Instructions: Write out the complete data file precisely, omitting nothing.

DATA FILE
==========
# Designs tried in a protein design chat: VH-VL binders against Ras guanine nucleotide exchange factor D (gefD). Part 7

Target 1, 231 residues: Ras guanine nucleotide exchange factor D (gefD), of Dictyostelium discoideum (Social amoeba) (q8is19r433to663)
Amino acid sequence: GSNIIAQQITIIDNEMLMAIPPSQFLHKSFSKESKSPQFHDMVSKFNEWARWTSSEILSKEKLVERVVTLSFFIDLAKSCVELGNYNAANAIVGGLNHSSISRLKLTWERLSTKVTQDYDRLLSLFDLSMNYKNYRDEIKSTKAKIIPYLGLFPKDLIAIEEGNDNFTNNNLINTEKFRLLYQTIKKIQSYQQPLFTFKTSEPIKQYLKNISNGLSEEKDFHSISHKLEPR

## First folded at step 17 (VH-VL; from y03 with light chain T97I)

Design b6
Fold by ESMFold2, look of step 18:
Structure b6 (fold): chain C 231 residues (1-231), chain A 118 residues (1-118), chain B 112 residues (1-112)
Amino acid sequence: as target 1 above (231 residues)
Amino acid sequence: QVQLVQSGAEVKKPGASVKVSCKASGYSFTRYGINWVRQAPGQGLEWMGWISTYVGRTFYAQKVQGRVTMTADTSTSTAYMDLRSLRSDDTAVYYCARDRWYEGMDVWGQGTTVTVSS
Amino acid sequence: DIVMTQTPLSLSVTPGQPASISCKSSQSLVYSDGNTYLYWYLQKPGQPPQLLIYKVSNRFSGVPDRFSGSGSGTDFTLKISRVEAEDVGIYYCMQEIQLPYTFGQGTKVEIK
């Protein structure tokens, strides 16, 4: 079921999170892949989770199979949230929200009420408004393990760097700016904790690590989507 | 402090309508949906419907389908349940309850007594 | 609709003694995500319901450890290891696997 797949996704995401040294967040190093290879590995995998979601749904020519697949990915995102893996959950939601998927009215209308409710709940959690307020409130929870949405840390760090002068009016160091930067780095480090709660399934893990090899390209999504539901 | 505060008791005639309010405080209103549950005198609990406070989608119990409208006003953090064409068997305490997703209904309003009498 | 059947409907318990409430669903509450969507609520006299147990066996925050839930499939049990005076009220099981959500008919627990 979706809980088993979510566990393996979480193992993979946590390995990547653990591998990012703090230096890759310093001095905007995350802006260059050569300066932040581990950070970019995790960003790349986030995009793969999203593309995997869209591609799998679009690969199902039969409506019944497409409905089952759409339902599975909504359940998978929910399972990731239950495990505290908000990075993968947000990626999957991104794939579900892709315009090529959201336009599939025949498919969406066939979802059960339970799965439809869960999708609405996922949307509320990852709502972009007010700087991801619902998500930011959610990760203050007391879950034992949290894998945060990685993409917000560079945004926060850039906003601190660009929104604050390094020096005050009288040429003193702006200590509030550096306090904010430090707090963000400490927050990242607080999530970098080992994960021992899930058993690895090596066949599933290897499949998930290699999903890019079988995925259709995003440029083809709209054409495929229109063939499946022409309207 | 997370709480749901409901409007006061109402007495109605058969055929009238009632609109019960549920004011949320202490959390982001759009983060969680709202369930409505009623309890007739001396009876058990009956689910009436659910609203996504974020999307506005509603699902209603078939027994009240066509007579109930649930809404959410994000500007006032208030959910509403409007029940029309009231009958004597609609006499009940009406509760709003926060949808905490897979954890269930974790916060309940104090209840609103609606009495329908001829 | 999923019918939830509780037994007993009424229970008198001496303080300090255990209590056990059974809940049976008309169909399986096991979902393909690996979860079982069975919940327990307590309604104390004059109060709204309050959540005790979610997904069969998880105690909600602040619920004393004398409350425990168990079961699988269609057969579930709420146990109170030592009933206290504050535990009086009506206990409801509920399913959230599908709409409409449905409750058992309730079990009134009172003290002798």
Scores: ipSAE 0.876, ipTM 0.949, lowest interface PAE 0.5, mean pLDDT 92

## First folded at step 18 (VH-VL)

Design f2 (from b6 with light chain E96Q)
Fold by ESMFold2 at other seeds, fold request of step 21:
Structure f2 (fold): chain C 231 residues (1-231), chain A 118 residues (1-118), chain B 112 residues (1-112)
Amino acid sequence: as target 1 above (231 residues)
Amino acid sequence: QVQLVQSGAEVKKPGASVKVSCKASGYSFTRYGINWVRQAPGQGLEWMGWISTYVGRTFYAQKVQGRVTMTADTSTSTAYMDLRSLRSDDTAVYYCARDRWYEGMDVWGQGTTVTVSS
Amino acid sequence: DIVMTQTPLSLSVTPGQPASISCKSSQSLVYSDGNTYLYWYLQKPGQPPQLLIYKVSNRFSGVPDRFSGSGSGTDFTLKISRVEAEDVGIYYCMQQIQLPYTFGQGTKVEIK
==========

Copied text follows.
# Designs tried in a protein design chat: VH-VL binders against Ras guanine nucleotide exchange factor D (gefD). Part 7

Target 1, 231 residues: Ras guanine nucleotide exchange factor D (gefD), of Dictyostelium discoideum (Social amoeba) (q8is19r433to663)
Amino acid sequence: GSNIIAQQITIIDNEMLMAIPPSQFLHKSFSKESKSPQFHDMVSKFNEWARWTSSEILSKEKLVERVVTLSFFIDLAKSCVELGNYNAANAIVGGLNHSSISRLKLTWERLSTKVTQDYDRLLSLFDLSMNYKNYRDEIKSTKAKIIPYLGLFPKDLIAIEEGNDNFTNNNLINTEKFRLLYQTIKKIQSYQQPLFTFKTSEPIKQYLKNISNGLSEEKDFHSISHKLEPR

## First folded at step 17 (VH-VL; from y03 with light chain T97I)

Design b6
Fold by ESMFold2, look of step 18:
Structure b6 (fold): chain C 231 residues (1-231), chain A 118 residues (1-118), chain B 112 residues (1-112)
Amino acid sequence: as target 1 above (231 residues)
Amino acid sequence: QVQLVQSGAEVKKPGASVKVSCKASGYSFTRYGINWVRQAPGQGLEWMGWISTYVGRTFYAQKVQGRVTMTADTSTSTAYMDLRSLRSDDTAVYYCARDRWYEGMDVWGQGTTVTVSS
Amino acid sequence: DIVMTQTPLSLSVTPGQPASISCKSSQSLVYSDGNTYLYWYLQKPGQPPQLLIYKVSNRFSGVPDRFSGSGSGTDFTLKISRVEAEDVGIYYCMQEIQLPYTFGQGTKVEIK
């Protein structure tokens, strides 16, 4: 079921999170892949989770199979949230929200009420408004393990760097700016904790690590989507 | 402090309508949906419907389908349940309850007594 | 609709003694995500319901450890290891696997 797949996704995401040294967040190093290879590995995998979601749904020519697949990915995102893996959950939601998927009215209308409710709940959690307020409130929870949405840390760090002068009016160091930067780095480090709660399934893990090899390209999504539901 | 505060008791005639309010405080209103549950005198609990406070989608119990409208006003953090064409068997305490997703209904309003009498 | 059947409907318990409430669903509450969507609520006299147990066996925050839930499939049990005076009220099981959500008919627990 979706809980088993979510566990393996979480193992993979946590390995990547653990591998990012703090230096890759310093001095905007995350802006260059050569300066932040581990950070970019995790960003790349986030995009793969999203593309995997869209591609799998679009690969199902039969409506019944497409409905089952759409339902599975909504359940998978929910399972990731239950495990505290908000990075993968947000990626999957991104794939579900892709315009090529959201336009599939025949498919969406066939979802059960339970799965439809869960999708609405996922949307509320990852709502972009007010700087991801619902998500930011959610990760203050007391879950034992949290894998945060990685993409917000560079945004926060850039906003601190660009929104604050390094020096005050009288040429003193702006200590509030550096306090904010430090707090963000400490927050990242607080999530970098080992994960021992899930058993690895090596066949599933290897499949998930290699999903890019079988995925259709995003440029083809709209054409495929229109063939499946022409309207 | 997370709480749901409901409007006061109402007495109605058969055929009238009632609109019960549920004011949320202490959390982001759009983060969680709202369930409505009623309890007739001396009876058990009956689910009436659910609203996504974020999307506005509603699902209603078939027994009240066509007579109930649930809404959410994000500007006032208030959910509403409007029940029309009231009958004597609609006499009940009406509760709003926060949808905490897979954890269930974790916060309940104090209840609103609606009495329908001829 | 999923019918939830509780037994007993009424229970008198001496303080300090255990209590056990059974809940049976008309169909399986096991979902393909690996979860079982069975919940327990307590309604104390004059109060709204309050959540005790979610997904069969998880105690909600602040619920004393004398409350425990168990079961699988269609057969579930709420146990109170030592009933206290504050535990009086009506206990409801509920399913959230599908709409409409449905409750058992309730079990009134009172003290002798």
Scores: ipSAE 0.876, ipTM 0.949, lowest interface PAE 0.5, mean pLDDT 92

## First folded at step 18 (VH-VL)

Design f2 (from b6 with light chain E96Q)
Fold by ESMFold2 at other seeds, fold request of step 21:
Structure f2 (fold): chain C 231 residues (1-231), chain A 118 residues (1-118), chain B 112 residues (1-112)
Amino acid sequence: as target 1 above (231 residues)
Amino acid sequence: QVQLVQSGAEVKKPGASVKVSCKASGYSFTRYGINWVRQAPGQGLEWMGWISTYVGRTFYAQKVQGRVTMTADTSTSTAYMDLRSLRSDDTAVYYCARDRWYEGMDVWGQGTTVTVSS
Amino acid sequence: DIVMTQTPLSLSVTPGQPASISCKSSQSLVYSDGNTYLYWYLQKPGQPPQLLIYKVSNRFSGVPDRFSGSGSGTDFTLKISRVEAEDVGIYYCMQQIQLPYTFGQGTKVEIK